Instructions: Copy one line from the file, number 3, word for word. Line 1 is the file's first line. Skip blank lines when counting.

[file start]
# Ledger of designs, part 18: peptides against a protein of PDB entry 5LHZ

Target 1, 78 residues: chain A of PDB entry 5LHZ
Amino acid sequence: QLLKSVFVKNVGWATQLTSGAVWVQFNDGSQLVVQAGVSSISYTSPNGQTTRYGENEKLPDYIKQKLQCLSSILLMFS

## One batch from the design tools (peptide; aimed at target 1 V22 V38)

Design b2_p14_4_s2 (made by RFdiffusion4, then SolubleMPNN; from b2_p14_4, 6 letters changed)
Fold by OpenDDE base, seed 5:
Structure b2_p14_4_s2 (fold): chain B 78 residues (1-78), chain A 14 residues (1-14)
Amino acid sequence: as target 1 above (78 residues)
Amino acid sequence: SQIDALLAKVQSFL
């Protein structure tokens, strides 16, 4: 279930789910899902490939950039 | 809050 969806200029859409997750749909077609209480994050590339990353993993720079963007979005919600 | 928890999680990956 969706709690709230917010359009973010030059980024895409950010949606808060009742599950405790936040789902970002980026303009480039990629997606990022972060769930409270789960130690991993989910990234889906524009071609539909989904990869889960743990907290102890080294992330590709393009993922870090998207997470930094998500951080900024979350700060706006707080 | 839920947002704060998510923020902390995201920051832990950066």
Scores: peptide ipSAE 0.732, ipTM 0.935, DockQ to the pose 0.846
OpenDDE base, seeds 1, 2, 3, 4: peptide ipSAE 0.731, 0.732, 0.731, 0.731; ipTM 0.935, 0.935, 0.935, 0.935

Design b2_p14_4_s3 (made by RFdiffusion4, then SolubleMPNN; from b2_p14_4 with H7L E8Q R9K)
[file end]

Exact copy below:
Amino acid sequence: QLLKSVFVKNVGWATQLTSGAVWVQFNDGSQLVVQAGVSSISYTSPNGQTTRYGENEKLPDYIKQKLQCLSSILLMFS